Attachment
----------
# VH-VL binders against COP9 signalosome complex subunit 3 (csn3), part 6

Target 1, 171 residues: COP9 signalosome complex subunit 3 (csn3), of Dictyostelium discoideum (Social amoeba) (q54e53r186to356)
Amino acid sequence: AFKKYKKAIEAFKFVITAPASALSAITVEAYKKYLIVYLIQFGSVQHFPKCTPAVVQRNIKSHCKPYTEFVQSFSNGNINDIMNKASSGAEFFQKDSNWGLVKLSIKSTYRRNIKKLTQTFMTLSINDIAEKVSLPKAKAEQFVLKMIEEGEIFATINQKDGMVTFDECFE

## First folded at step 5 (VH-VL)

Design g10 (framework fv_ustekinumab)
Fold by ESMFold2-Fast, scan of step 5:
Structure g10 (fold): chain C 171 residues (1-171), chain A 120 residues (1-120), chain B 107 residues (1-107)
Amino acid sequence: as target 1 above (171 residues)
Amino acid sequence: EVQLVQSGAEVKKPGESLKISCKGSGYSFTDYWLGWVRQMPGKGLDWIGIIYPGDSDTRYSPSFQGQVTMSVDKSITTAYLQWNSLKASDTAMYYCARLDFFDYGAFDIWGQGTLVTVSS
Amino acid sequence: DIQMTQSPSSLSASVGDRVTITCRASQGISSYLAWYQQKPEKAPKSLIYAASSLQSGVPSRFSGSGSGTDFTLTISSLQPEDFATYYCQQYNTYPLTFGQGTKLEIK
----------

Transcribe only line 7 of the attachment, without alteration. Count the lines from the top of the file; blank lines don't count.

Structure g10 (fold): chain C 171 residues (1-171), chain A 120 residues (1-120), chain B 107 residues (1-107)